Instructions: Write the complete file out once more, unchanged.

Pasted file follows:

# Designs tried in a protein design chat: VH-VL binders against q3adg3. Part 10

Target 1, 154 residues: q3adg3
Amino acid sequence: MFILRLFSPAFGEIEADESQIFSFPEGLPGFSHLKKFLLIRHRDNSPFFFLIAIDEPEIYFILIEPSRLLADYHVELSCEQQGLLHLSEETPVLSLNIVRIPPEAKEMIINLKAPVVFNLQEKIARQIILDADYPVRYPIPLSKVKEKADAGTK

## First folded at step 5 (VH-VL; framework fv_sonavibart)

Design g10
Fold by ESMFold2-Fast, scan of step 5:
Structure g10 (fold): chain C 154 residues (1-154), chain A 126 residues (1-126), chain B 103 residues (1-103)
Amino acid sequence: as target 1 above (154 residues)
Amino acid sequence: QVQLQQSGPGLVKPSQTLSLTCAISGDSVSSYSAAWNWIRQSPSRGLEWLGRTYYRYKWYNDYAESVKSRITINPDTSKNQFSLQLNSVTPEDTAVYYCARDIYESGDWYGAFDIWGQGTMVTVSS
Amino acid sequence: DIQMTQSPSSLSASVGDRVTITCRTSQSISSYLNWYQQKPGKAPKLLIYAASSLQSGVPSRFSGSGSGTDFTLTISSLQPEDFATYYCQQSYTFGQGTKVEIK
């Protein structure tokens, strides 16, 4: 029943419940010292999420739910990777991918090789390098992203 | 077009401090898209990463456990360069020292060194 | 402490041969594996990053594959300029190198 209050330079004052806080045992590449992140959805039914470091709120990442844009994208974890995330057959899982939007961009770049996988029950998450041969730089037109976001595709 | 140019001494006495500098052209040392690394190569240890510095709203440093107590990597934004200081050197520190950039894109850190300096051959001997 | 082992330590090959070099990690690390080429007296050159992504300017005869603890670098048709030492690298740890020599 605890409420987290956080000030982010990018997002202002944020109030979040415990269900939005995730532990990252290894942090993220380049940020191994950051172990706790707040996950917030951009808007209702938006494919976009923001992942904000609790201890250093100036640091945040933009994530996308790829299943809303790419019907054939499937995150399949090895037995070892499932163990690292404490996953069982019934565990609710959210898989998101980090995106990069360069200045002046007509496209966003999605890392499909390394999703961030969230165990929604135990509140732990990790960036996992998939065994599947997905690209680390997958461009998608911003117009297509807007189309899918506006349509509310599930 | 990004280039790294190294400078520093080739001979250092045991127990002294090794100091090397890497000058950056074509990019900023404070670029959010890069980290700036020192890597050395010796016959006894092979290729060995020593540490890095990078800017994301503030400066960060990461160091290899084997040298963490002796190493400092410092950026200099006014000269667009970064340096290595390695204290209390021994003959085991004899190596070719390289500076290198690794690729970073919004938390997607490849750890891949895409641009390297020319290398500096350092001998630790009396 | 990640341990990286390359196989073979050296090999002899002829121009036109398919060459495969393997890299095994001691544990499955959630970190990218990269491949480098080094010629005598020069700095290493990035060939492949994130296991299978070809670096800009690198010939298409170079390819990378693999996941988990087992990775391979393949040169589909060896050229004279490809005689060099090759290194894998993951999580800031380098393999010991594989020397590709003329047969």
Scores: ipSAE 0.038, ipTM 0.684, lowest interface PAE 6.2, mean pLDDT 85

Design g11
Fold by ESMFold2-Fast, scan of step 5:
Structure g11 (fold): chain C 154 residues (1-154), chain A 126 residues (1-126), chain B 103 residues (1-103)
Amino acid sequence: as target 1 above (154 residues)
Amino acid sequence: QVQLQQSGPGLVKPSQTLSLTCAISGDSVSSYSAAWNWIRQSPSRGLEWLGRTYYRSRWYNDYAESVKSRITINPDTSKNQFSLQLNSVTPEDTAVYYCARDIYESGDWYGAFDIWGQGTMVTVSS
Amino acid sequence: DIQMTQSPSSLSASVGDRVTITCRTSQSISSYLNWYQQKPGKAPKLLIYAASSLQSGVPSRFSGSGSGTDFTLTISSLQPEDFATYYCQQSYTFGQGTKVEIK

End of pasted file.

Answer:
# Designs tried in a protein design chat: VH-VL binders against q3adg3. Part 10

Target 1, 154 residues: q3adg3
Amino acid sequence: MFILRLFSPAFGEIEADESQIFSFPEGLPGFSHLKKFLLIRHRDNSPFFFLIAIDEPEIYFILIEPSRLLADYHVELSCEQQGLLHLSEETPVLSLNIVRIPPEAKEMIINLKAPVVFNLQEKIARQIILDADYPVRYPIPLSKVKEKADAGTK

## First folded at step 5 (VH-VL; framework fv_sonavibart)

Design g10
Fold by ESMFold2-Fast, scan of step 5:
Structure g10 (fold): chain C 154 residues (1-154), chain A 126 residues (1-126), chain B 103 residues (1-103)
Amino acid sequence: as target 1 above (154 residues)
Amino acid sequence: QVQLQQSGPGLVKPSQTLSLTCAISGDSVSSYSAAWNWIRQSPSRGLEWLGRTYYRYKWYNDYAESVKSRITINPDTSKNQFSLQLNSVTPEDTAVYYCARDIYESGDWYGAFDIWGQGTMVTVSS
Amino acid sequence: DIQMTQSPSSLSASVGDRVTITCRTSQSISSYLNWYQQKPGKAPKLLIYAASSLQSGVPSRFSGSGSGTDFTLTISSLQPEDFATYYCQQSYTFGQGTKVEIK
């Protein structure tokens, strides 16, 4: 029943419940010292999420739910990777991918090789390098992203 | 077009401090898209990463456990360069020292060194 | 402490041969594996990053594959300029190198 209050330079004052806080045992590449992140959805039914470091709120990442844009994208974890995330057959899982939007961009770049996988029950998450041969730089037109976001595709 | 140019001494006495500098052209040392690394190569240890510095709203440093107590990597934004200081050197520190950039894109850190300096051959001997 | 082992330590090959070099990690690390080429007296050159992504300017005869603890670098048709030492690298740890020599 605890409420987290956080000030982010990018997002202002944020109030979040415990269900939005995730532990990252290894942090993220380049940020191994950051172990706790707040996950917030951009808007209702938006494919976009923001992942904000609790201890250093100036640091945040933009994530996308790829299943809303790419019907054939499937995150399949090895037995070892499932163990690292404490996953069982019934565990609710959210898989998101980090995106990069360069200045002046007509496209966003999605890392499909390394999703961030969230165990929604135990509140732990990790960036996992998939065994599947997905690209680390997958461009998608911003117009297509807007189309899918506006349509509310599930 | 990004280039790294190294400078520093080739001979250092045991127990002294090794100091090397890497000058950056074509990019900023404070670029959010890069980290700036020192890597050395010796016959006894092979290729060995020593540490890095990078800017994301503030400066960060990461160091290899084997040298963490002796190493400092410092950026200099006014000269667009970064340096290595390695204290209390021994003959085991004899190596070719390289500076290198690794690729970073919004938390997607490849750890891949895409641009390297020319290398500096350092001998630790009396 | 990640341990990286390359196989073979050296090999002899002829121009036109398919060459495969393997890299095994001691544990499955959630970190990218990269491949480098080094010629005598020069700095290493990035060939492949994130296991299978070809670096800009690198010939298409170079390819990378693999996941988990087992990775391979393949040169589909060896050229004279490809005689060099090759290194894998993951999580800031380098393999010991594989020397590709003329047969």
Scores: ipSAE 0.038, ipTM 0.684, lowest interface PAE 6.2, mean pLDDT 85

Design g11
Fold by ESMFold2-Fast, scan of step 5:
Structure g11 (fold): chain C 154 residues (1-154), chain A 126 residues (1-126), chain B 103 residues (1-103)
Amino acid sequence: as target 1 above (154 residues)
Amino acid sequence: QVQLQQSGPGLVKPSQTLSLTCAISGDSVSSYSAAWNWIRQSPSRGLEWLGRTYYRSRWYNDYAESVKSRITINPDTSKNQFSLQLNSVTPEDTAVYYCARDIYESGDWYGAFDIWGQGTMVTVSS
Amino acid sequence: DIQMTQSPSSLSASVGDRVTITCRTSQSISSYLNWYQQKPGKAPKLLIYAASSLQSGVPSRFSGSGSGTDFTLTISSLQPEDFATYYCQQSYTFGQGTKVEIK